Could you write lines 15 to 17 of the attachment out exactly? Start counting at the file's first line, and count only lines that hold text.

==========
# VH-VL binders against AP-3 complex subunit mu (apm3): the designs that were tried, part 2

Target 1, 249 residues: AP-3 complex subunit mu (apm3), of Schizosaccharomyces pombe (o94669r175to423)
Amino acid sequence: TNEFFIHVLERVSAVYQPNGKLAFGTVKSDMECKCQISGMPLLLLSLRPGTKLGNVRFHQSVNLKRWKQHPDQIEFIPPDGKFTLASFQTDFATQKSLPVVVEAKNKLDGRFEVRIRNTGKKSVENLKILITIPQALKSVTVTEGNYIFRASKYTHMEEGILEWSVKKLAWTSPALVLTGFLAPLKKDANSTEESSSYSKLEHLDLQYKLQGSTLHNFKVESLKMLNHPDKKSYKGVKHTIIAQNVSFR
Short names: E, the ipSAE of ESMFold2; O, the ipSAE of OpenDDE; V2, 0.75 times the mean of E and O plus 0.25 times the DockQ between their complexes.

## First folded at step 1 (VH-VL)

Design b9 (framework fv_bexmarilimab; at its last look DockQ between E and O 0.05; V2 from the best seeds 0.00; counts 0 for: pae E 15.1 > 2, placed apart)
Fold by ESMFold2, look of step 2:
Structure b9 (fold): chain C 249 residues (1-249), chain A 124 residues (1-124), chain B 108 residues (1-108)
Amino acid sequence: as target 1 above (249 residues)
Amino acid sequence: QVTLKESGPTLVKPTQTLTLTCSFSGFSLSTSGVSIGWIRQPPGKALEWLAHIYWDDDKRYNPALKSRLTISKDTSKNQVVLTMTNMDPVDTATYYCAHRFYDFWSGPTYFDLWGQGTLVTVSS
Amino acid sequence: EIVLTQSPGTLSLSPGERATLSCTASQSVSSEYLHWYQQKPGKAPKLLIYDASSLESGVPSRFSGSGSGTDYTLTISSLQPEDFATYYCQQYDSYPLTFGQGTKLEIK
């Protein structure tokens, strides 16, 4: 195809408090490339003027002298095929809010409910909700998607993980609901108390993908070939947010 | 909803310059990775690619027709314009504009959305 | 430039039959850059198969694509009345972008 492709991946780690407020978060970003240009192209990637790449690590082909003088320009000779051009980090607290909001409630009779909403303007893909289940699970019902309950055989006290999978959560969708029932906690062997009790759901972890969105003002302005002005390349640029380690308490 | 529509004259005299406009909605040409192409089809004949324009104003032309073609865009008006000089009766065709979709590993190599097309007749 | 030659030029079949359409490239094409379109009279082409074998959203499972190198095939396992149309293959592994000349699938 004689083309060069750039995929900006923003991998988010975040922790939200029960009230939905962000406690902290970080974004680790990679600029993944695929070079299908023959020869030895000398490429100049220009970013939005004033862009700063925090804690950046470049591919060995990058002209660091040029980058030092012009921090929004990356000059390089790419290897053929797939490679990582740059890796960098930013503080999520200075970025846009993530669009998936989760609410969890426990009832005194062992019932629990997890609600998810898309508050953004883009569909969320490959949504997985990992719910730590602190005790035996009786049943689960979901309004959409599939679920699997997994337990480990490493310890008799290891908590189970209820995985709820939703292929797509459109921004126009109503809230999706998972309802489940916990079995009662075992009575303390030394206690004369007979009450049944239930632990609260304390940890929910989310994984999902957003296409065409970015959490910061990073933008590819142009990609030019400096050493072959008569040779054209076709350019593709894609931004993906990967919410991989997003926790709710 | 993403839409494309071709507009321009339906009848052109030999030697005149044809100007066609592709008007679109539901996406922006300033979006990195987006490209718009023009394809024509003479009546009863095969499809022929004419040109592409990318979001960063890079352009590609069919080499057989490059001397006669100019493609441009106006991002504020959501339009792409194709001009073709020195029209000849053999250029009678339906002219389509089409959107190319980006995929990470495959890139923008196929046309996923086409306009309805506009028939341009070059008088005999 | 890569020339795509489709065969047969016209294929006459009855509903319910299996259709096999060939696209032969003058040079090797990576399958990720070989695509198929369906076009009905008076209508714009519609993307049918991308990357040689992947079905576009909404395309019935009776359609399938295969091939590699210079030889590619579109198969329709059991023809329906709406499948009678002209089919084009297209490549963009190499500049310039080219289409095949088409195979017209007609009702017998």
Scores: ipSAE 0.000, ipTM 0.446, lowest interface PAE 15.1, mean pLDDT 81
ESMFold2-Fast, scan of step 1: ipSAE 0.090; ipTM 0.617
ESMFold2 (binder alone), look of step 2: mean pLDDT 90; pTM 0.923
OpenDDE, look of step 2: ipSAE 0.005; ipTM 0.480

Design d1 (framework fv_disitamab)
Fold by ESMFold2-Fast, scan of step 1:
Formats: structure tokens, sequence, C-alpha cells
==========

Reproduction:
ESMFold2 (binder alone), look of step 2: mean pLDDT 90; pTM 0.923
OpenDDE, look of step 2: ipSAE 0.005; ipTM 0.480

Design d1 (framework fv_disitamab)